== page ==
Another great book from 1992 by Doug McClelland,over 400 pages and just jam-packed with interviews with so many classic Hollywood names.
Part 1 of the book comprises exclusive interviews that the author did, and Part 2 has hundreds of comments from forties film folk, collected by Mr.McClelland from a myriad of sources.
As the title says, there are lots of lobby cards in the book, but all in black and white, which is a shame, but still great.
Below are some excerpts from the book to whet your appetite! I am only sorry it has taken me this long to add it to my collection.
“I went over to Warner Bros. to do THE UNFAITHFUL, with Ann Sheridan and Zachary Scott. This taught me something too; to be more careful when selecting a part. …..they offered me either one of the two leads, the husband or the lawyer.
I studied the script and saw that the attorney had these speeches to the jury so I said,’I’d like to play the attorney .’ Zach Scott played the husband. Afterward, I discovered that it would have been better to have played Scott’s role.”
“SHADOW OF A DOUBT remains the best picture I ever appeared in.
Hitchcock loved people….you ate at a table with him,you drank with him,you visited his home. His daughter,Pat Hitchcock,is still a friend of mine.”
“George Cukor was a perfect director ,so patient,imaginative, and colourful with actors. He never told you what to do or how to say it, but when he discussed your part with you, he colored the dialogue so you knew exactly what approach to take.
Katharine Hepburn ,Cary Grant and Jimmy Stewart were brilliant,witty,sparkling,you-name-it.
Kate was always friendly and most pleasant.
Later on I did Philadelphia Story in summer stock – playing the Hepburn socialite.”
“Just the thought that Metro believed I could pass for a Ziegfeld girl, particularly next to Lana Turner and Hedy Lamaar, was the most flattering thing that ever happened to me.”
“I let them hire another singer to dub me in STATE FAIR. They paid him $159. I could have saved the studio some money and sung the tune a lot better. But I kept my mouth shut. I don’t like what happens to singers in Hollywood – nobody will accept you as an actor.”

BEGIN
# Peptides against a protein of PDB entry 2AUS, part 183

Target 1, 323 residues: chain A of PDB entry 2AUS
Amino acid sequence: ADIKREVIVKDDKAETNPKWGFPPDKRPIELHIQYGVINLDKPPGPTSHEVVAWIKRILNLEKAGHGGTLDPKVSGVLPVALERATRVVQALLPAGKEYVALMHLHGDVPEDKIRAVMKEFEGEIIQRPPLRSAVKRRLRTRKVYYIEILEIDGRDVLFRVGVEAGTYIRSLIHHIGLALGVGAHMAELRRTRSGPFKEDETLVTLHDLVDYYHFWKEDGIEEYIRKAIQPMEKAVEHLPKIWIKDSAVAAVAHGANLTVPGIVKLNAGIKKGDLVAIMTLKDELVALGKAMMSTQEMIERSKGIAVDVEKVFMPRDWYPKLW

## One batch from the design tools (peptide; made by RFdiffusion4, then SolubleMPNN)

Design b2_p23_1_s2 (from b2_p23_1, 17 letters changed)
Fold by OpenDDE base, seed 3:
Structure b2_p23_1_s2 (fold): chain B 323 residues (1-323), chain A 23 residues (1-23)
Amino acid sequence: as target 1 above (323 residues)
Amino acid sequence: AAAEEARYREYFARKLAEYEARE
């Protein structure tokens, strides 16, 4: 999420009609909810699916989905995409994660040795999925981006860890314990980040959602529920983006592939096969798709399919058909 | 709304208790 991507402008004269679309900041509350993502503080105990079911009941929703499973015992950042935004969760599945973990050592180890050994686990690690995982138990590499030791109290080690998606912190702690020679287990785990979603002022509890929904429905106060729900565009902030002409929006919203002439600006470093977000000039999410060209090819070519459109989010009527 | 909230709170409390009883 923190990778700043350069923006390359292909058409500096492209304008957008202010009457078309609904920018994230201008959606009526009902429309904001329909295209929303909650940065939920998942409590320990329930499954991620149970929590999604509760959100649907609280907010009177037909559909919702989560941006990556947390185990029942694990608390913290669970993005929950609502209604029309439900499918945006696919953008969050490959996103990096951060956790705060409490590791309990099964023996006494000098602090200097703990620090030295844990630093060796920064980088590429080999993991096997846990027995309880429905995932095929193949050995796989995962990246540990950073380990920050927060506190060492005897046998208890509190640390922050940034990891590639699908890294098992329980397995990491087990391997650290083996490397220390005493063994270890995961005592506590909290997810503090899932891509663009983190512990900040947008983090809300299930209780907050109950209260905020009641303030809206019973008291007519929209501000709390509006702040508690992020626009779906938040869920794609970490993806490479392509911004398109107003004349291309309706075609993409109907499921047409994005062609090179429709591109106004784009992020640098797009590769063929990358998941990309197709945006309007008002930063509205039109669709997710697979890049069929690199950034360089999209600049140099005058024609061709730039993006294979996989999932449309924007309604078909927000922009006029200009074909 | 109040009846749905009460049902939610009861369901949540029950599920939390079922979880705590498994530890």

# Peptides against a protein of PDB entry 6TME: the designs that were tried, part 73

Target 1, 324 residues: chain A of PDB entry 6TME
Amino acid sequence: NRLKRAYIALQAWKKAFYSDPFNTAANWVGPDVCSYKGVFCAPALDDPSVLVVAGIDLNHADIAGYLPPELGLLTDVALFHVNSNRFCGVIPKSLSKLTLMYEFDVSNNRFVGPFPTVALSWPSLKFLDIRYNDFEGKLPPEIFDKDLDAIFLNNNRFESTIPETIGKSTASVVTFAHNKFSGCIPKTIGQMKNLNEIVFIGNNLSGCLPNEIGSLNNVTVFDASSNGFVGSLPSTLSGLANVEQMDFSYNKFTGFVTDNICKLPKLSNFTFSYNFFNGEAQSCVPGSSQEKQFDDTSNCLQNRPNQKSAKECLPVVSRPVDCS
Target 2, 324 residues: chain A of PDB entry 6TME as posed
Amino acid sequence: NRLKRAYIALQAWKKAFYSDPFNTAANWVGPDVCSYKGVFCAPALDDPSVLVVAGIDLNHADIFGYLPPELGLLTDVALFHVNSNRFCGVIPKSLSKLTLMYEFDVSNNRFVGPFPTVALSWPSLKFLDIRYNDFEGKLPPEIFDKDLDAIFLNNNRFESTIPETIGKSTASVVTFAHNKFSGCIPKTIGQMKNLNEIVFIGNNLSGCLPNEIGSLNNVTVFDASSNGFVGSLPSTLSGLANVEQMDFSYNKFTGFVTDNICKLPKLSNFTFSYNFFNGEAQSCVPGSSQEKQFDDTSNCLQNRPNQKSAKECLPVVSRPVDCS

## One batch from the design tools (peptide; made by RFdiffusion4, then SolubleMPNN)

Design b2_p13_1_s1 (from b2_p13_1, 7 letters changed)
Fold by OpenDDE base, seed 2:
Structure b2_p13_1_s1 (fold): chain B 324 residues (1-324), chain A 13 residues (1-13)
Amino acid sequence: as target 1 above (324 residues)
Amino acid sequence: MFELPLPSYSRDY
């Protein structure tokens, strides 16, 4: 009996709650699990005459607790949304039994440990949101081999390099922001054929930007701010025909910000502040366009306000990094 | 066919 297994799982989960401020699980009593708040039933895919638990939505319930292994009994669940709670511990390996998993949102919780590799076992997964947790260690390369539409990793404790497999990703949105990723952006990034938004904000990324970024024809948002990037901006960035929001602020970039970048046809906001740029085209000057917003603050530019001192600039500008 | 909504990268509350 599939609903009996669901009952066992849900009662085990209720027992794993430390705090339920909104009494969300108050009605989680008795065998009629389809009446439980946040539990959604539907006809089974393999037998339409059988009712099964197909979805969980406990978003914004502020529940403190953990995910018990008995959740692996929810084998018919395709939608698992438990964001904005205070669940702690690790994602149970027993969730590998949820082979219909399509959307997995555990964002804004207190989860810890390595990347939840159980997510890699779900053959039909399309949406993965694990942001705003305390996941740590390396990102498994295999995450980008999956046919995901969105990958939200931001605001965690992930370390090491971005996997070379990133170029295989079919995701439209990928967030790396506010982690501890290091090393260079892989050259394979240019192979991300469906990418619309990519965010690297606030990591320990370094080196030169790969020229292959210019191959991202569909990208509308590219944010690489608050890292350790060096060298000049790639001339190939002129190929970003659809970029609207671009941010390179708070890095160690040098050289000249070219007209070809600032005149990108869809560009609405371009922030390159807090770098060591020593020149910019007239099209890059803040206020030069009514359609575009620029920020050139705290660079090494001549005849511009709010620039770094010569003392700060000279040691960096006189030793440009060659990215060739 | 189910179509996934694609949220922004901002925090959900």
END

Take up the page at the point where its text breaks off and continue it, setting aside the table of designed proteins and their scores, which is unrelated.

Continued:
“Joan Harrison,once Alfred Hitchcock’s assistant ,was now producing at RKO. In 1946, I had tested for one of her films,NOCTURNE, which was to star George Raft. I think I did it with Steve Brodie – I was always testing with Steve. Anyway, George Raft refused to even look at my test. he wanted a ‘name’ actress to co-star with him, so they got Lynn Bari.
But Joan remembered me and a few months later when she was preparing THEY WONT BELIEVE ME, she thought I might fit in as the sympathetic girlfriend of Robert Young.”
My only reservation about doing THE BEST YEARS OF OUR LIVES concerned working with William Wyler, because of stories from BETTE Davis and other actors about his endless retakes and bullying.
‘I hear Wyler’s a sadist’, I told Sam Goldwyn.
‘That isn’t true’, he replied,with a genuine Goldwynism, ‘he’s just a very mean fellow.’ “
“When they show THE LETTER on television,I wish they would cut off the ending when Gale Sondergaard is arrested for murdering BETTE Davis. I had to tag that on as a concession to the Production Code….we had to put in two cops to apprehend her; it is very bad.”
“When Gable was making his first postwar film,there was widespread speculation as to who would play his leading lady.Greer Garson was picked and to publicise the vital union,I wrote the line,
‘GABLE’S BACK AND GARSON’S GOT HIM.’
“I was assigned the role of Marmee in LITTLE WOMEN. The schedule was a long one and there were many sequences in which I didn’t appear. Fred Zinnemann was doing ACT OF VIOLENCE at the time and there was a small but interesting part he wanted me for.
So for two weeks I was with the Zinneman company playing a sleazy,aging whore, with Van Heflin and Robert Ryan. It was such a contrast that it was stimulating – and reviving.”
“Edgar Ulmer was the best director I ever worked with . I had signed a two- picture contract with Producers Releasing Corporation (PRC) and DETOUR was one of the scripts my agent brought me. He took me out to PRC to meet the director,Edgar G.Ulmer. We talked for about five minutes and I never saw him again until the first day of shooting Detour a couple of weeks later.”
“Lew Ayres,with whom I did all the Kildare movies,and who projected such earnestness, had a pixieish charm that he didn’t get enough opportunity to show on the screen.
MR LUCKY, with Cary Grant,another of my favorite films. He was wonderful. The crew was crazy about him and so was I.
I was not the first choice for the role,though .They originally wanted Rita Hayworth but this was RKO on and she was at Columbia, and they couldn’t get her.
Many movie fans seem to remember me best from the Dr.Kildare series; but to paraphrase the daughter in I Remember Mama,first and foremost I remember THE LOCKET.
The Locket is my favorite film, but I almost didn’t get it…..Bill Dozier,who was running RKO,got hold of the script and wanted it for his wife, Joan Fontaine. But we all put up such a battle, that we finally got it.”
“FRITZ LANG was my favorite director and MAN HUNT,the first of four films I did with him in the 40s, is one of my favorite pictures.
Most people hated Fritz, but I loved him and responded to his direction immediately . He was very strict but painstaking; knew exactly what he wanted and would keep you doing a scene until you got it that way.
Walter (Pidgeon) and I were doing a love scene ( he is six-feet-three) and I was stretching everything I had to reach his shoulder when Fritz suddenky bellowed, ‘Get Joan an orange crate to stand on! Lovers should be on speaking terms,at least.”
“I had already appeared on the stage in THE FRONT PAGE, the play from which HIS GIRL FRIDAY was adapted. I played one of the leads,Hildy Johnson.
I had played a similar role – you know, the reliable second lead foil – with Cary Grant in THE AWFUL TRUTH.”